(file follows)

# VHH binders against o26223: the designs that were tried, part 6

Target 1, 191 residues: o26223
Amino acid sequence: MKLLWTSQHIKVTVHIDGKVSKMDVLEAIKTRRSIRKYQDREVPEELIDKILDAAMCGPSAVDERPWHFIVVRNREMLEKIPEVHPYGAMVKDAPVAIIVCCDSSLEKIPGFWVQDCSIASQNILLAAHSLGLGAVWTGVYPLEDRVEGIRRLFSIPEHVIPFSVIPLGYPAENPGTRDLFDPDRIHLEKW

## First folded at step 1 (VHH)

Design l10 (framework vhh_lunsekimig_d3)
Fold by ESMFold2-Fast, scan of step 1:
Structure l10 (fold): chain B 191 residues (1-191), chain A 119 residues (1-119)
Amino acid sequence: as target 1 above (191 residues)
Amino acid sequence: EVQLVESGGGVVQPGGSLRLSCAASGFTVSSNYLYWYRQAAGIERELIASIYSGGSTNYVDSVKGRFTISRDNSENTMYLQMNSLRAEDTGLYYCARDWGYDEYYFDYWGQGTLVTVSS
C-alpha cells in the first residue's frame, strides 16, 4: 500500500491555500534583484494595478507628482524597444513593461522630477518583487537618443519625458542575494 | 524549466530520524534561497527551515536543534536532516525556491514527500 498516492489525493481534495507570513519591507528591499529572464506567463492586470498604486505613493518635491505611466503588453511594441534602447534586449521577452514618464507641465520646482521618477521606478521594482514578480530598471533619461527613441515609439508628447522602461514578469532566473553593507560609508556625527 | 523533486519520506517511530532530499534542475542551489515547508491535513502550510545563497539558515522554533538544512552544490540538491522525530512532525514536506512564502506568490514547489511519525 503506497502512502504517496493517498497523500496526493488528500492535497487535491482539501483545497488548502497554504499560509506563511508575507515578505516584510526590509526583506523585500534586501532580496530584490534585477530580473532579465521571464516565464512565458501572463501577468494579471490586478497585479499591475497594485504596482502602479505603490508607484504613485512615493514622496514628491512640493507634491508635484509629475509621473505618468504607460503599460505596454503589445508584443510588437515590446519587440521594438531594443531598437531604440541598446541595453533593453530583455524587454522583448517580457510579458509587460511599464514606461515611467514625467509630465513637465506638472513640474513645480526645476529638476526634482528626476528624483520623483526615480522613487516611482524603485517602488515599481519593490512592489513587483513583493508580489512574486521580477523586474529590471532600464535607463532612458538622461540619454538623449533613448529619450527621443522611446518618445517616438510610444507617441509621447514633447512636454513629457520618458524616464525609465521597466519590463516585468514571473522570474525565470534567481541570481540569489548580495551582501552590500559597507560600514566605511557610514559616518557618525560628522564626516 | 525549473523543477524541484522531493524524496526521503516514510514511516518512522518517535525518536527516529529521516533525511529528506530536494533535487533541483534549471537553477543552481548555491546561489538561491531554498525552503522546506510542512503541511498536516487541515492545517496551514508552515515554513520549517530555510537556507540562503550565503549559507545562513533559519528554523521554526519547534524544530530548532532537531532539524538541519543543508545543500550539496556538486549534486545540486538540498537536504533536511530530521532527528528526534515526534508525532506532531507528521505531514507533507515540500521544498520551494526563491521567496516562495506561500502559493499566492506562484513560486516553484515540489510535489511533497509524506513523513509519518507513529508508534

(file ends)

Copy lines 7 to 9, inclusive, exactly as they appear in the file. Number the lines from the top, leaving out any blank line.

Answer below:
Structure l10 (fold): chain B 191 residues (1-191), chain A 119 residues (1-119)
Amino acid sequence: as target 1 above (191 residues)
Amino acid sequence: EVQLVESGGGVVQPGGSLRLSCAASGFTVSSNYLYWYRQAAGIERELIASIYSGGSTNYVDSVKGRFTISRDNSENTMYLQMNSLRAEDTGLYYCARDWGYDEYYFDYWGQGTLVTVSS